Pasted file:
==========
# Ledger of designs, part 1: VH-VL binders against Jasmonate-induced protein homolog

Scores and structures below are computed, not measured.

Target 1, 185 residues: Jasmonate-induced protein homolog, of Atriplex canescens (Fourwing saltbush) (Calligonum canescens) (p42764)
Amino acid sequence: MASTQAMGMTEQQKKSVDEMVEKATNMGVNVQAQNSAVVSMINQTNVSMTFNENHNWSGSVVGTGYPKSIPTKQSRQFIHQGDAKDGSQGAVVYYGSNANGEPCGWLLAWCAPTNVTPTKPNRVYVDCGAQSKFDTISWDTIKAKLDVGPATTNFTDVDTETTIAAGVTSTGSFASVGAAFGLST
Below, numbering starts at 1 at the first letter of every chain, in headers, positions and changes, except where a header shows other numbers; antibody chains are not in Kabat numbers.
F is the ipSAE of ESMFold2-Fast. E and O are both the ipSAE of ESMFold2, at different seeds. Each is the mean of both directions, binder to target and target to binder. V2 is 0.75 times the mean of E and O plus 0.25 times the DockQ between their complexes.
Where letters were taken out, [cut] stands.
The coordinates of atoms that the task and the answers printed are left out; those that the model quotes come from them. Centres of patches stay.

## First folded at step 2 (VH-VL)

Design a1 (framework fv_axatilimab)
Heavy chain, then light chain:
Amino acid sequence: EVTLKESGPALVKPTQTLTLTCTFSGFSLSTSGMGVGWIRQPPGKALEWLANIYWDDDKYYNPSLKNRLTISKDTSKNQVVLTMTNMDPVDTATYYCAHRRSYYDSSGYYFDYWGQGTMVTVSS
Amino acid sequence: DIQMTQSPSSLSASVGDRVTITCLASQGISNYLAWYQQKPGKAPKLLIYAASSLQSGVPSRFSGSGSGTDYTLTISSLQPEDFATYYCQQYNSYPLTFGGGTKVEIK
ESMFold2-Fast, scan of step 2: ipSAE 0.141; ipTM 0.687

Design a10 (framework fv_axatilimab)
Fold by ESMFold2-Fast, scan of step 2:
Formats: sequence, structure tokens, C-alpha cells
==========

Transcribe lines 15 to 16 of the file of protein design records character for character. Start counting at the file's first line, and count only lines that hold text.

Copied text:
Design a10 (framework fv_axatilimab)
Fold by ESMFold2-Fast, scan of step 2: